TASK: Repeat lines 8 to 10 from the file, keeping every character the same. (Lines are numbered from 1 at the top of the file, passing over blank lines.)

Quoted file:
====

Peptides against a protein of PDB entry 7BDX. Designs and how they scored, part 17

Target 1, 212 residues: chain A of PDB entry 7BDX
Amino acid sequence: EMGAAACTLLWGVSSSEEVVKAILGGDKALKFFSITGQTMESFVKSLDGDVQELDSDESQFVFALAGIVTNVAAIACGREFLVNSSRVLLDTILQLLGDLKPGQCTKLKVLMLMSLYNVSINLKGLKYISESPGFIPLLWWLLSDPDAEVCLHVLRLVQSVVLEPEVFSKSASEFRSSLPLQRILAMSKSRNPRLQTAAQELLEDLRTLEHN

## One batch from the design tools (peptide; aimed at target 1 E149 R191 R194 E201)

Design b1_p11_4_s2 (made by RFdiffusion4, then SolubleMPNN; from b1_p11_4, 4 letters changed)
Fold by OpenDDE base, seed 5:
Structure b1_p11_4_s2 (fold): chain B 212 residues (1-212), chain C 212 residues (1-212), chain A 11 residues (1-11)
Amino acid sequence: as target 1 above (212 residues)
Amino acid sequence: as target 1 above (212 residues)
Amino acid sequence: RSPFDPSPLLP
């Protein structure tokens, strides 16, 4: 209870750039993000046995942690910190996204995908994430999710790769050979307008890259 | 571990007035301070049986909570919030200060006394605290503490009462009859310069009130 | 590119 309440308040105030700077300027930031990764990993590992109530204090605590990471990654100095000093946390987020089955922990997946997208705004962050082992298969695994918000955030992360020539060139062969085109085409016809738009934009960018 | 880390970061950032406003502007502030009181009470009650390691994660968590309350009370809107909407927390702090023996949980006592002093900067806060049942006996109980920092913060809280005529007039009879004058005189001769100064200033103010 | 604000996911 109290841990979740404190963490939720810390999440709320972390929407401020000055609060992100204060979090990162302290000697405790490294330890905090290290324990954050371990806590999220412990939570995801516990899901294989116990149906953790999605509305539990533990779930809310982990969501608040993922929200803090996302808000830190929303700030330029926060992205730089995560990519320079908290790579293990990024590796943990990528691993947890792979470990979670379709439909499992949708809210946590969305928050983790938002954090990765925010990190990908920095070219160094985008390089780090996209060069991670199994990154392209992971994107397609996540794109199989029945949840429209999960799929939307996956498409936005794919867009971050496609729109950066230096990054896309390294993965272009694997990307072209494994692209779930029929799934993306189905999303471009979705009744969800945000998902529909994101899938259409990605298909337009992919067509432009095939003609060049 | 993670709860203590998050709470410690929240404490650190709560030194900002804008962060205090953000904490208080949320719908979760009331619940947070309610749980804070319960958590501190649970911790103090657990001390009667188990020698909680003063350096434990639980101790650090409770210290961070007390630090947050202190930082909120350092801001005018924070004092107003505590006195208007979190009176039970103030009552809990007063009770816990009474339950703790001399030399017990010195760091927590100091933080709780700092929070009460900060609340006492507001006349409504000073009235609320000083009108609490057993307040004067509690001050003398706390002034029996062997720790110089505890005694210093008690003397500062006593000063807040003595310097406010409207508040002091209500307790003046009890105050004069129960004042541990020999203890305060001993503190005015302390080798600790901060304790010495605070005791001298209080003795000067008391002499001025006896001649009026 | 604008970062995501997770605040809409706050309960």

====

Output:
Amino acid sequence: as target 1 above (212 residues)
Amino acid sequence: as target 1 above (212 residues)
Amino acid sequence: RSPFDPSPLLP